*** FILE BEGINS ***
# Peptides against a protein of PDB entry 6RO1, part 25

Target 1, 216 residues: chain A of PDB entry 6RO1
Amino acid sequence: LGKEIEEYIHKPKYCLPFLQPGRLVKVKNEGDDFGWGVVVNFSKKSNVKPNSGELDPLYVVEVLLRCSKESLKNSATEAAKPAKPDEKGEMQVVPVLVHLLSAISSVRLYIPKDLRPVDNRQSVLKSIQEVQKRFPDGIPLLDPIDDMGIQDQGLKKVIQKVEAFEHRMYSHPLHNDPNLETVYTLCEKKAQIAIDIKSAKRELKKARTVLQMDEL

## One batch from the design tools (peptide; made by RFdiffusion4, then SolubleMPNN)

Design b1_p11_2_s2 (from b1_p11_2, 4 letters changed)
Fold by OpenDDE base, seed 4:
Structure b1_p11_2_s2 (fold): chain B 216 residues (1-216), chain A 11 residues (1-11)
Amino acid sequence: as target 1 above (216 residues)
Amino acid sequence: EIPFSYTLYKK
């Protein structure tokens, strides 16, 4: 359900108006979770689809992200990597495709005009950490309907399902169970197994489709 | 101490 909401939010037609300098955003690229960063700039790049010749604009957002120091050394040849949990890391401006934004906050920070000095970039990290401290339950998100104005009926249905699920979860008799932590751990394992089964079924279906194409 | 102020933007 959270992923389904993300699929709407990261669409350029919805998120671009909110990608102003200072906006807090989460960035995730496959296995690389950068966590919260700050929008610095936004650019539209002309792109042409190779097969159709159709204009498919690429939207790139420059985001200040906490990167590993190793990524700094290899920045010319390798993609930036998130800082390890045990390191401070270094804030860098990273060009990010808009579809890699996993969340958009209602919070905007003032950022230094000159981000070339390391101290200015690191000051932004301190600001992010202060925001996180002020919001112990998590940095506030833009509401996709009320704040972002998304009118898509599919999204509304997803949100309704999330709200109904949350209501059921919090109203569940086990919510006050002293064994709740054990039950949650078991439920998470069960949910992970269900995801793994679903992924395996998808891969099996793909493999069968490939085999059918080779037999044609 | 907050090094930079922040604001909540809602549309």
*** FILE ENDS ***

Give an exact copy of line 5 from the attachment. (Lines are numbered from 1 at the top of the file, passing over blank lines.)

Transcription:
Design b1_p11_2_s2 (from b1_p11_2, 4 letters changed)